Out-Law News | 13 Jan 2022 | 3:58 pm | 1 min. read
The UK Financial Conduct Authority (FCA) will launch two studies to investigate access to wholesale data amid concerns that limited competition in the markets for benchmarks and indices, credit ratings and trading data may increase costs for investors and affect investment choices.
The regulator said a review set to be launched this summer will examine whether complex contracts for benchmarks and indices, which are used by market participants to track and evaluate asset prices and investment performance, prevent switching to cheaper or more innovative alternatives.
A second FCA market study will begin by the end of the year, tasked with determining whether high charges for access to credit ratings data, which help investment managers assess financial risk, is adding to investors’s costs and limiting new market entrants.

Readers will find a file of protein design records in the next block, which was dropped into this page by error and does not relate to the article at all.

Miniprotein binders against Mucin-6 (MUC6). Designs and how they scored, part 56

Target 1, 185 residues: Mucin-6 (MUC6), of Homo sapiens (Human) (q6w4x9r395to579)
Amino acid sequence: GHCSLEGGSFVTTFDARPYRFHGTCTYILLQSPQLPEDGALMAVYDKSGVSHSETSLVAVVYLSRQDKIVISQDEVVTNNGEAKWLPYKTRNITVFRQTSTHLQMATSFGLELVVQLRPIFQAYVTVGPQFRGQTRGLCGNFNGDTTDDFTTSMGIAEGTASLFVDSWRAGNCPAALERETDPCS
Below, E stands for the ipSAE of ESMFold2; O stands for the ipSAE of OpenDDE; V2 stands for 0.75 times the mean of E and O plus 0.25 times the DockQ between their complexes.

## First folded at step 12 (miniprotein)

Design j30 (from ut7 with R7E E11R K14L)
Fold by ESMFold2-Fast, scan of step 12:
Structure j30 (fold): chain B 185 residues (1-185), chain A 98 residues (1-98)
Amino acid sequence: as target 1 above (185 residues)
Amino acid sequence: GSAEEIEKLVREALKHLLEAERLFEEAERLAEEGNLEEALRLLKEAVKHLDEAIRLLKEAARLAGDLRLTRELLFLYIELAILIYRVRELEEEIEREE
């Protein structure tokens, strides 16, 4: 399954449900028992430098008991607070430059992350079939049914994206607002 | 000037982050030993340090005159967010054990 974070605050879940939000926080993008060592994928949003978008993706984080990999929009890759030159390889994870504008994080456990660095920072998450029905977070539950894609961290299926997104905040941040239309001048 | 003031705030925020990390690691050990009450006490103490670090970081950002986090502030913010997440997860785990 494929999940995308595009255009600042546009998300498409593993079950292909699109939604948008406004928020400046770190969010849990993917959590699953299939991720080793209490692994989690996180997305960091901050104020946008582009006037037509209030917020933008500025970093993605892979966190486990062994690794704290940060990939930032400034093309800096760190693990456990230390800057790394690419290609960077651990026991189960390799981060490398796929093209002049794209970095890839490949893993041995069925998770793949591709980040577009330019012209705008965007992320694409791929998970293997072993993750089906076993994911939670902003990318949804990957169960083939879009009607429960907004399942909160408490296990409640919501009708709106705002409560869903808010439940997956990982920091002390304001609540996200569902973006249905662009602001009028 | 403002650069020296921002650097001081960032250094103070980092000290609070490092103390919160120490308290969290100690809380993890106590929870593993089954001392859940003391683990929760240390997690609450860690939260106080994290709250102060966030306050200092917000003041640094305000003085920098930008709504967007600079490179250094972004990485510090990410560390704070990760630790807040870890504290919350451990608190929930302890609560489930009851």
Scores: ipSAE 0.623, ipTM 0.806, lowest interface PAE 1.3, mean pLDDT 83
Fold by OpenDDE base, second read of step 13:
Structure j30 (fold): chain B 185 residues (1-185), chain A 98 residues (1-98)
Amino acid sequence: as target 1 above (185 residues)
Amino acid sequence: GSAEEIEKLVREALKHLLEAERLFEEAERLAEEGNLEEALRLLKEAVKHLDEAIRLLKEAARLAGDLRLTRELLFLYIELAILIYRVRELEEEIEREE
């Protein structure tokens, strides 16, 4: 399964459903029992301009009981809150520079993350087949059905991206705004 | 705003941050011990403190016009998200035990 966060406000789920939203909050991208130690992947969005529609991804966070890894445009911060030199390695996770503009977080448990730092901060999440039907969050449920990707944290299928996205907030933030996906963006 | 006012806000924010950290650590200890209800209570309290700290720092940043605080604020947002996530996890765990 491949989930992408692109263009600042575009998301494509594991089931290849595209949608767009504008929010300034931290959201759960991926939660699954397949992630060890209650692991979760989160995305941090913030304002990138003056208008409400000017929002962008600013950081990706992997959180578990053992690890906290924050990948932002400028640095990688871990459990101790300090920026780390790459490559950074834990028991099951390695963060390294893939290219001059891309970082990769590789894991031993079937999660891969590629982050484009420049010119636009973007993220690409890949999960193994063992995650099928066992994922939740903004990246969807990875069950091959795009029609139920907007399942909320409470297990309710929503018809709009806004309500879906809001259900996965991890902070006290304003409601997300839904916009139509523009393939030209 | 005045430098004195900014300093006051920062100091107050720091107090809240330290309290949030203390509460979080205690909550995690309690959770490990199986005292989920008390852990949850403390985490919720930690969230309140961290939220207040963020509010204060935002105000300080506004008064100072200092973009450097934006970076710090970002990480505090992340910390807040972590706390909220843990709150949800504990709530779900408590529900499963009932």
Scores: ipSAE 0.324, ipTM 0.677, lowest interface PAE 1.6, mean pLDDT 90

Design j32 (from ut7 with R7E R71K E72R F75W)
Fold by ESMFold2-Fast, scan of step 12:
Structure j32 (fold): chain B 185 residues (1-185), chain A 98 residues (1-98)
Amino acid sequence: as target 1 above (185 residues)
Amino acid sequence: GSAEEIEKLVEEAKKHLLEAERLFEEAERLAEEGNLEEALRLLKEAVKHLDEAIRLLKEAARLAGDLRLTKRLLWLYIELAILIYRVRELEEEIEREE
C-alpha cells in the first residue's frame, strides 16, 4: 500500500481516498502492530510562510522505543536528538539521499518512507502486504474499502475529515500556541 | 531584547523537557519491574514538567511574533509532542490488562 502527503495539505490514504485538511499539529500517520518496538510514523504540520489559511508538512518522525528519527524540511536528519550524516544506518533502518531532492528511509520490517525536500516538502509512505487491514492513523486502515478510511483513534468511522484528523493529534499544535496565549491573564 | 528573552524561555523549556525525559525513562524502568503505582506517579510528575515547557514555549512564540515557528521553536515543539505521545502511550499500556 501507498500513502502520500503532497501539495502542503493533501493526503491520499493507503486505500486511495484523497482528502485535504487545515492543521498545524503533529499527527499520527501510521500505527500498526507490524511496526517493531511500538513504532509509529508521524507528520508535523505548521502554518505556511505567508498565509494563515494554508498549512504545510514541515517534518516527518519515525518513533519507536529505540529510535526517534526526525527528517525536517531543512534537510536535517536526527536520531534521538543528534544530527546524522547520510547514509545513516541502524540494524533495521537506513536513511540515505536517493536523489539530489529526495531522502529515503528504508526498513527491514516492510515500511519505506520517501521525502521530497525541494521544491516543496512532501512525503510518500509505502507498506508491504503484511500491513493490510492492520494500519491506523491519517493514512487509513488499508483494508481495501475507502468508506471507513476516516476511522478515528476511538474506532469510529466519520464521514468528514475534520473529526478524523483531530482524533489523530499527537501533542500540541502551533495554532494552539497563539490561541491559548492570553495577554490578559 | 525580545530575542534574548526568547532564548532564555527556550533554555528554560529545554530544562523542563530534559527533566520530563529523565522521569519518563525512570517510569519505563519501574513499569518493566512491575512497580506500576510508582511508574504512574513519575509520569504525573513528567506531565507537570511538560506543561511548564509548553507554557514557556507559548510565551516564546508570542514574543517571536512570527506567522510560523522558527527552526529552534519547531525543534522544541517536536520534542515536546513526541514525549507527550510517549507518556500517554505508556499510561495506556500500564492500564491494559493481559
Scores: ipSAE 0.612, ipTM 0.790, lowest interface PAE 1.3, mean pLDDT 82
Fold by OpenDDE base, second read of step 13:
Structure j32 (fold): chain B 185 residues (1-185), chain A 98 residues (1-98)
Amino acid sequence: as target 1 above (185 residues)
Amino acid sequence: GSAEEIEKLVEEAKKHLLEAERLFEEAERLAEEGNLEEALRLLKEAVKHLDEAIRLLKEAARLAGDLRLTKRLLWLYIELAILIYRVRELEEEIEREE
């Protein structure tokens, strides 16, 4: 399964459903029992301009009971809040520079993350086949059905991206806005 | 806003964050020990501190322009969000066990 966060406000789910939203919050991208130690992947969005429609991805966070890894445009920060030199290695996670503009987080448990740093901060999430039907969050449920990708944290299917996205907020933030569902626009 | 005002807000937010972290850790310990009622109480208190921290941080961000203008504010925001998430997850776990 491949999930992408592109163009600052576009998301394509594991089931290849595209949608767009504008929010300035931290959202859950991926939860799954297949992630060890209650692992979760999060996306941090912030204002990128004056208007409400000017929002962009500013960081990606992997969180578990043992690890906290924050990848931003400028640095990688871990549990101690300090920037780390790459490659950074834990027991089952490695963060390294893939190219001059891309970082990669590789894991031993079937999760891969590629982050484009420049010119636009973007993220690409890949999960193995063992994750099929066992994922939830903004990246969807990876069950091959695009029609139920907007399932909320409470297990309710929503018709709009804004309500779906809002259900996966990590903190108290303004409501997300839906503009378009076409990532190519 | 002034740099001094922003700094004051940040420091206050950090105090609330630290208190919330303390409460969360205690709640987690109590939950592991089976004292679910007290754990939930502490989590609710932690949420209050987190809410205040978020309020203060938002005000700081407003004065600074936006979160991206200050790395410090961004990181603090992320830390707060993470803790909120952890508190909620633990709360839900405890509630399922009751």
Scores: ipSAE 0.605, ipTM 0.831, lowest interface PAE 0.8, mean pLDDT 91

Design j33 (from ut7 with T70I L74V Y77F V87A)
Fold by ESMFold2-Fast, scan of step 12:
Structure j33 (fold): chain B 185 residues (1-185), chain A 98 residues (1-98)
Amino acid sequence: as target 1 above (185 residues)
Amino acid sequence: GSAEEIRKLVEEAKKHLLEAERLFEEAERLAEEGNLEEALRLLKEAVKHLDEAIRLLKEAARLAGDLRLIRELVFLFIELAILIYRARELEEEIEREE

The FCA also announced that it will gather further information on competition in the market for wholesale trading data. Trading data includes information on how many financial instruments are being traded, what people are prepared to pay for them and the price at which trades are executed. It comes after concerns were raised that limited competition may increase investors’ costs and have an impact on the types of assets that investment managers buy and sell.
Sheldon Mills, FCA executive director, said: “Access to wholesale data is really important for those who want to make investment decisions. Without it, they lack the information they need to make properly informed choices. Our Call for Input and planned market studies are intended to ensure that competition is working well, that information is available to market participants that want it, and that innovation is keeping up with market developments.”